SHANGHAI - It was ahead of the 2008 Beijing Olympics when the Korean galleries' ambitions for entering the Chinese art market were at their highest. From 2005, major Korean galleries flocked to China in search of big spenders and potential buyers in the booming art market.
The reality was different. Galleries struggled to make ends meet with skyrocketing rent, complex shipping processes and different art-market dynamics.
Now Pyo Gallery 798 remains the sole Korean gallery in Beijing, once a hopeful place for some of the top galleries such as Gallery Hyundai, Arario Gallery and Artside Gallery.
"It's harder to enter the Chinese art market than expected. Launching a gallery requires a lot of preparation because it is about doing business in a different culture," said Kim Yu-rim, director of Pyo Gallery 798, located in the 798 art district of Beijing. The gallery opened in 2008.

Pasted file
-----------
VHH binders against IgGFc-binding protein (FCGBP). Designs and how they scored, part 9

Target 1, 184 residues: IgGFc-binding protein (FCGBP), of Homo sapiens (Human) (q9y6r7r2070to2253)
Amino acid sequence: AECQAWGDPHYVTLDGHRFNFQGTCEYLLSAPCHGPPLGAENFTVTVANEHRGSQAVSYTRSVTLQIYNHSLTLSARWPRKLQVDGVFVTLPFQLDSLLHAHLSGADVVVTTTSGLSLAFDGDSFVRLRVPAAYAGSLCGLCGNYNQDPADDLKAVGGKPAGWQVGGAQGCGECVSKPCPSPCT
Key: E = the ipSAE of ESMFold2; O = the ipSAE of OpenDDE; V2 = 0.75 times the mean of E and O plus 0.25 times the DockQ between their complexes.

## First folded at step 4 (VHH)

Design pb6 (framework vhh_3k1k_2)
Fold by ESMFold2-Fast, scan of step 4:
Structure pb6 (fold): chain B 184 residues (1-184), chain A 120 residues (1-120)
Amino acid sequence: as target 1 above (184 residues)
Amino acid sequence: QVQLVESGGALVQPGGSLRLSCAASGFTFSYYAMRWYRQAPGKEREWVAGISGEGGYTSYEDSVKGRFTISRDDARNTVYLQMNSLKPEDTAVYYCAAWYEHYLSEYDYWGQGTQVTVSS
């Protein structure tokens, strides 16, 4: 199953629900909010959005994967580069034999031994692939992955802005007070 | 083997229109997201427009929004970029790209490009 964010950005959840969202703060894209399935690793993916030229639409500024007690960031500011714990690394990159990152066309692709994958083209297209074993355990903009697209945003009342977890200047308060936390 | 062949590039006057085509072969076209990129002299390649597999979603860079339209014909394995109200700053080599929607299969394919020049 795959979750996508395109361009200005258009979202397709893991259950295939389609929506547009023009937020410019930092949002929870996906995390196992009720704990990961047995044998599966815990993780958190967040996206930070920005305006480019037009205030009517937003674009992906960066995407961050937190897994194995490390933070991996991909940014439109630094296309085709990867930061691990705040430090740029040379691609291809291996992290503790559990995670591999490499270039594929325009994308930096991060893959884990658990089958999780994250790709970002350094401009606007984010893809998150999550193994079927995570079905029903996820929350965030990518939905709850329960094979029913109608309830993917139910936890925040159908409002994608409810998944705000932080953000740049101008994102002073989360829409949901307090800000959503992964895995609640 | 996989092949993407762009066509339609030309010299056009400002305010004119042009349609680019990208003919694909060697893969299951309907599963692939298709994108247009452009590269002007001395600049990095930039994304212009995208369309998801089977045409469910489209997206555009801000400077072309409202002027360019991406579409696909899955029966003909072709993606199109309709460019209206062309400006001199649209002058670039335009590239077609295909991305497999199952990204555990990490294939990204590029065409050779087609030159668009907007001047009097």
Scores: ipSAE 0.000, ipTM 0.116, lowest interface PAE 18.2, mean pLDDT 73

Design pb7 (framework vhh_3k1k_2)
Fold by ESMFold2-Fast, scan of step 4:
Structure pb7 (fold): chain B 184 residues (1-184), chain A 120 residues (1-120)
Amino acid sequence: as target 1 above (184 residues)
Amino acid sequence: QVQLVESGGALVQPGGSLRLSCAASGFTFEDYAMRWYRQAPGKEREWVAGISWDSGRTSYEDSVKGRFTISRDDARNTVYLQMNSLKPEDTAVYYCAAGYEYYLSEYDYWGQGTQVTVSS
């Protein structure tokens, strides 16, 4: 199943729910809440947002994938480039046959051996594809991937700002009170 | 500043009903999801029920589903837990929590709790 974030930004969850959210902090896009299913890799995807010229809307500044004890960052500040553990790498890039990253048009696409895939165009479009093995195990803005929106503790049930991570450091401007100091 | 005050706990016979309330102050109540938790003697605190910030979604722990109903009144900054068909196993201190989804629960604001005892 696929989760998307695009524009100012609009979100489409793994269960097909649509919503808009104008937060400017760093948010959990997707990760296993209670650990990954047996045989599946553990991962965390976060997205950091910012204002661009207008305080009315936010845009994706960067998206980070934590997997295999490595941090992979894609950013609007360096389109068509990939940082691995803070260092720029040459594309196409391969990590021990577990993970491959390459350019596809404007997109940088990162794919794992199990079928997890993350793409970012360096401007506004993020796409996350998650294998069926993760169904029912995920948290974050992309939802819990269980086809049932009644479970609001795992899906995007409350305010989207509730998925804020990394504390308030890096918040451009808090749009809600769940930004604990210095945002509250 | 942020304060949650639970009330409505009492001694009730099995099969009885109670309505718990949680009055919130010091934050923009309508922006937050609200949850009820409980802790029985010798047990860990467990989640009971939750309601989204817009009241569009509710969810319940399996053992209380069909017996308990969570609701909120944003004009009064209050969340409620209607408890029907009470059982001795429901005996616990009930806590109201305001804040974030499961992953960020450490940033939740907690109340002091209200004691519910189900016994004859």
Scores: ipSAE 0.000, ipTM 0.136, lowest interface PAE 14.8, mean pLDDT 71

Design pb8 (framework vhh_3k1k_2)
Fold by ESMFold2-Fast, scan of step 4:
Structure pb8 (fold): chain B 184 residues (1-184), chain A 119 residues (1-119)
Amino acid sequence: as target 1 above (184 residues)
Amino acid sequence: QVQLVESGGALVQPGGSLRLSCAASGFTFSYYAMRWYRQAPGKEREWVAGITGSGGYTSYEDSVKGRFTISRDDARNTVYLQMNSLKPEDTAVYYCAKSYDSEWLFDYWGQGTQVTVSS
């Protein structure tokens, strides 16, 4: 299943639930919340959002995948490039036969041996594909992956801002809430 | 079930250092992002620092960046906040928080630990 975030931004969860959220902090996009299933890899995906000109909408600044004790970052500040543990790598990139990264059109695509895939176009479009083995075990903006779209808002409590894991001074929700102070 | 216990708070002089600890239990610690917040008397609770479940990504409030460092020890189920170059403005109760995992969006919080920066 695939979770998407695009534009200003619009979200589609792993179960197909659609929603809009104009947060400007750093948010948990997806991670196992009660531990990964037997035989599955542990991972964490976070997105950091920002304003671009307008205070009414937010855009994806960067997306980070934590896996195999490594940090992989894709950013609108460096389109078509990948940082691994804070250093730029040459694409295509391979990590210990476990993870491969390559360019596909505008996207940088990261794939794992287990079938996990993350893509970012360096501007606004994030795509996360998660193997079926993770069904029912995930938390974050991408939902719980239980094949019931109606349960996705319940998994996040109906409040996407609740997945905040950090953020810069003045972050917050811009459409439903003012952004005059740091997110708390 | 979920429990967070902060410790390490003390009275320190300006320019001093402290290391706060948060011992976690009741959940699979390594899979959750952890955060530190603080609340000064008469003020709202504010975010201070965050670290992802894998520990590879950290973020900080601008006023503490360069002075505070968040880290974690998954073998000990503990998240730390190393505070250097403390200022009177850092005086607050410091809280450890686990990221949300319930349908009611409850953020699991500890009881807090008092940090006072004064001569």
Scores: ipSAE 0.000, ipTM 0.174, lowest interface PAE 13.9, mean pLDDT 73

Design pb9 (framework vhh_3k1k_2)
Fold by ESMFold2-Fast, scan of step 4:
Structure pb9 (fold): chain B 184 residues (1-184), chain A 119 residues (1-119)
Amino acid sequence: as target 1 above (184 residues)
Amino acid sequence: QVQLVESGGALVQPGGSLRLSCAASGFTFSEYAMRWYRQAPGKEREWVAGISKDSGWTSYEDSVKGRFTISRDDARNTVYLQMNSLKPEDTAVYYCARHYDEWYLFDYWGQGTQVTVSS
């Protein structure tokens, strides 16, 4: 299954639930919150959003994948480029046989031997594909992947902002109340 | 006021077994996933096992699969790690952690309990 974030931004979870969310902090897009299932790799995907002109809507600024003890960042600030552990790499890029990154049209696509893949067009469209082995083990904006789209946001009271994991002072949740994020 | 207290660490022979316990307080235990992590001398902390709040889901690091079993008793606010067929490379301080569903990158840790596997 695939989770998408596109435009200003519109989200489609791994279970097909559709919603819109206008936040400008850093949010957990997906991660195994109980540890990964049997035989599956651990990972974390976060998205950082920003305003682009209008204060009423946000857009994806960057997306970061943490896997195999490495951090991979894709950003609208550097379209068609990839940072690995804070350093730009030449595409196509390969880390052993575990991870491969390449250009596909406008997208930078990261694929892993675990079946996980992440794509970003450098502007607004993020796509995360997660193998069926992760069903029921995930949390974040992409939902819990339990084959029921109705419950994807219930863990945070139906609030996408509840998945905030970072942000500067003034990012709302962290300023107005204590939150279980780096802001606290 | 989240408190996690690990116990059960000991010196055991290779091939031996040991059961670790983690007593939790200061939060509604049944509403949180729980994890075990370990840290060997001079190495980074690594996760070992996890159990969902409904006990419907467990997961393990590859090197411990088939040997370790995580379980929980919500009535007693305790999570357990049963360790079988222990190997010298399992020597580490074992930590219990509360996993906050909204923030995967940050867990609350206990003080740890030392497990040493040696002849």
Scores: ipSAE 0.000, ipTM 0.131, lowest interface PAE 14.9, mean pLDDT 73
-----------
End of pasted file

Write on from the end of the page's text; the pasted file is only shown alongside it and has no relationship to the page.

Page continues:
There were many challenges ahead of the Korean galleries. Getting through customs took so long that paintings were held at customs for weeks. Tax imposed on gallery profits exceeded 30 per cent. Rent and prices skyrocketed.
"Many gallery owners thought running a gallery in China would cost less. It turned out to be a difficult task. We struggled with running the first Pyo gallery space in Beijing for six years. Rent was usually the same or higher than in Seoul. Customs laws were so complicated and taxes were heavy," Kim explained. Pyo Gallery closed its first gallery space in Beijing in 2011.
Things were not much different for other foreign galleries.